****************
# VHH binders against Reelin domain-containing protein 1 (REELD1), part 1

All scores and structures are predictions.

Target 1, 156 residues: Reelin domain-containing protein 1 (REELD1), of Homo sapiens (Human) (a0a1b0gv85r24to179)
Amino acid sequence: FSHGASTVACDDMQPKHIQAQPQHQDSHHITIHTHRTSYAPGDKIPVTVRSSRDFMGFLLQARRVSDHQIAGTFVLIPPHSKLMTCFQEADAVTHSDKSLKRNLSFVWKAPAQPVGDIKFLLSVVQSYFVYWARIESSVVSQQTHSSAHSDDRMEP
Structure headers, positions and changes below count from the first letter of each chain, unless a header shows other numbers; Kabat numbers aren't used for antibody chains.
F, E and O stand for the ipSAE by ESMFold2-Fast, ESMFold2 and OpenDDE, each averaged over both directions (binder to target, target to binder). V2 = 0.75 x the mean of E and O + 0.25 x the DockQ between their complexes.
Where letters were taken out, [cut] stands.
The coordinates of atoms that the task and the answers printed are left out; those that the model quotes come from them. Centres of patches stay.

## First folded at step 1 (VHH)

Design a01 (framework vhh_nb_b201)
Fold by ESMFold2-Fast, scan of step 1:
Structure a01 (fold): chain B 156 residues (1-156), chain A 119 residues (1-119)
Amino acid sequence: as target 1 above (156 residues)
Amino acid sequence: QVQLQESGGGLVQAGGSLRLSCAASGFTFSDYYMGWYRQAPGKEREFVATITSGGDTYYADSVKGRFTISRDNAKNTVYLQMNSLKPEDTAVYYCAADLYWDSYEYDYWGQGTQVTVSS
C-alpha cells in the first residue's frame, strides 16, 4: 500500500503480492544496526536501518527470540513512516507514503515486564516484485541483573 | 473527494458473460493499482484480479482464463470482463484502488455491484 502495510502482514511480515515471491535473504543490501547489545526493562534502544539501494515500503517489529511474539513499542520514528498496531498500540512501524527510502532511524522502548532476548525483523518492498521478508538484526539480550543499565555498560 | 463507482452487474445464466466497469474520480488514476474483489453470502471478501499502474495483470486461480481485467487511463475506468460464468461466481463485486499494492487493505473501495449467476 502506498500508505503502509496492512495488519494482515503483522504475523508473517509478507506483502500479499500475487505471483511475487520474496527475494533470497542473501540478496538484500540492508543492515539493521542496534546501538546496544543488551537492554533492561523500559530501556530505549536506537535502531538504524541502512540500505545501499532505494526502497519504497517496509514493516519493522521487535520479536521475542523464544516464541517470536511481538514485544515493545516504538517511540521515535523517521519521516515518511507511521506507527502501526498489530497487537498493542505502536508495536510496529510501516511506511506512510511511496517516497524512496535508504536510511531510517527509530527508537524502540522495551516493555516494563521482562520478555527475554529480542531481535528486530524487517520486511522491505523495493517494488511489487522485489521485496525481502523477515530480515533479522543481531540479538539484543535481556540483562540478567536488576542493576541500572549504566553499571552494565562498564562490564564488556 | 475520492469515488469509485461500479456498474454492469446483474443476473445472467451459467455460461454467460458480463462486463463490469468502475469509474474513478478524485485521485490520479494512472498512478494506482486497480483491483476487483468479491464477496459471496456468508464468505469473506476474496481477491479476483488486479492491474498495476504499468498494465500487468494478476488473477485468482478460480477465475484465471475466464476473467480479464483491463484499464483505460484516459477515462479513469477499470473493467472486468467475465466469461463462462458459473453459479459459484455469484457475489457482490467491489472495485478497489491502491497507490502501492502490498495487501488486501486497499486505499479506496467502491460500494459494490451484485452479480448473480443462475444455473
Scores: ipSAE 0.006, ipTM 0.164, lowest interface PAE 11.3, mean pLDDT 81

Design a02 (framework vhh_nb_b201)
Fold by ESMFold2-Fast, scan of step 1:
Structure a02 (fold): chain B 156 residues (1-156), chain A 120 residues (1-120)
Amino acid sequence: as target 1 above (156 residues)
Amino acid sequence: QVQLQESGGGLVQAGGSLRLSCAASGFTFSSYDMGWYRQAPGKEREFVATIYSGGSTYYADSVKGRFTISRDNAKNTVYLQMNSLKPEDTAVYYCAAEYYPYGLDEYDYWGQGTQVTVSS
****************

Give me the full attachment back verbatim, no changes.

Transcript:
# VHH binders against Reelin domain-containing protein 1 (REELD1), part 1

All scores and structures are predictions.

Target 1, 156 residues: Reelin domain-containing protein 1 (REELD1), of Homo sapiens (Human) (a0a1b0gv85r24to179)
Amino acid sequence: FSHGASTVACDDMQPKHIQAQPQHQDSHHITIHTHRTSYAPGDKIPVTVRSSRDFMGFLLQARRVSDHQIAGTFVLIPPHSKLMTCFQEADAVTHSDKSLKRNLSFVWKAPAQPVGDIKFLLSVVQSYFVYWARIESSVVSQQTHSSAHSDDRMEP
Structure headers, positions and changes below count from the first letter of each chain, unless a header shows other numbers; Kabat numbers aren't used for antibody chains.
F, E and O stand for the ipSAE by ESMFold2-Fast, ESMFold2 and OpenDDE, each averaged over both directions (binder to target, target to binder). V2 = 0.75 x the mean of E and O + 0.25 x the DockQ between their complexes.
Where letters were taken out, [cut] stands.
The coordinates of atoms that the task and the answers printed are left out; those that the model quotes come from them. Centres of patches stay.

## First folded at step 1 (VHH)

Design a01 (framework vhh_nb_b201)
Fold by ESMFold2-Fast, scan of step 1:
Structure a01 (fold): chain B 156 residues (1-156), chain A 119 residues (1-119)
Amino acid sequence: as target 1 above (156 residues)
Amino acid sequence: QVQLQESGGGLVQAGGSLRLSCAASGFTFSDYYMGWYRQAPGKEREFVATITSGGDTYYADSVKGRFTISRDNAKNTVYLQMNSLKPEDTAVYYCAADLYWDSYEYDYWGQGTQVTVSS
C-alpha cells in the first residue's frame, strides 16, 4: 500500500503480492544496526536501518527470540513512516507514503515486564516484485541483573 | 473527494458473460493499482484480479482464463470482463484502488455491484 502495510502482514511480515515471491535473504543490501547489545526493562534502544539501494515500503517489529511474539513499542520514528498496531498500540512501524527510502532511524522502548532476548525483523518492498521478508538484526539480550543499565555498560 | 463507482452487474445464466466497469474520480488514476474483489453470502471478501499502474495483470486461480481485467487511463475506468460464468461466481463485486499494492487493505473501495449467476 502506498500508505503502509496492512495488519494482515503483522504475523508473517509478507506483502500479499500475487505471483511475487520474496527475494533470497542473501540478496538484500540492508543492515539493521542496534546501538546496544543488551537492554533492561523500559530501556530505549536506537535502531538504524541502512540500505545501499532505494526502497519504497517496509514493516519493522521487535520479536521475542523464544516464541517470536511481538514485544515493545516504538517511540521515535523517521519521516515518511507511521506507527502501526498489530497487537498493542505502536508495536510496529510501516511506511506512510511511496517516497524512496535508504536510511531510517527509530527508537524502540522495551516493555516494563521482562520478555527475554529480542531481535528486530524487517520486511522491505523495493517494488511489487522485489521485496525481502523477515530480515533479522543481531540479538539484543535481556540483562540478567536488576542493576541500572549504566553499571552494565562498564562490564564488556 | 475520492469515488469509485461500479456498474454492469446483474443476473445472467451459467455460461454467460458480463462486463463490469468502475469509474474513478478524485485521485490520479494512472498512478494506482486497480483491483476487483468479491464477496459471496456468508464468505469473506476474496481477491479476483488486479492491474498495476504499468498494465500487468494478476488473477485468482478460480477465475484465471475466464476473467480479464483491463484499464483505460484516459477515462479513469477499470473493467472486468467475465466469461463462462458459473453459479459459484455469484457475489457482490467491489472495485478497489491502491497507490502501492502490498495487501488486501486497499486505499479506496467502491460500494459494490451484485452479480448473480443462475444455473
Scores: ipSAE 0.006, ipTM 0.164, lowest interface PAE 11.3, mean pLDDT 81

Design a02 (framework vhh_nb_b201)
Fold by ESMFold2-Fast, scan of step 1:
Structure a02 (fold): chain B 156 residues (1-156), chain A 120 residues (1-120)
Amino acid sequence: as target 1 above (156 residues)
Amino acid sequence: QVQLQESGGGLVQAGGSLRLSCAASGFTFSSYDMGWYRQAPGKEREFVATIYSGGSTYYADSVKGRFTISRDNAKNTVYLQMNSLKPEDTAVYYCAAEYYPYGLDEYDYWGQGTQVTVSS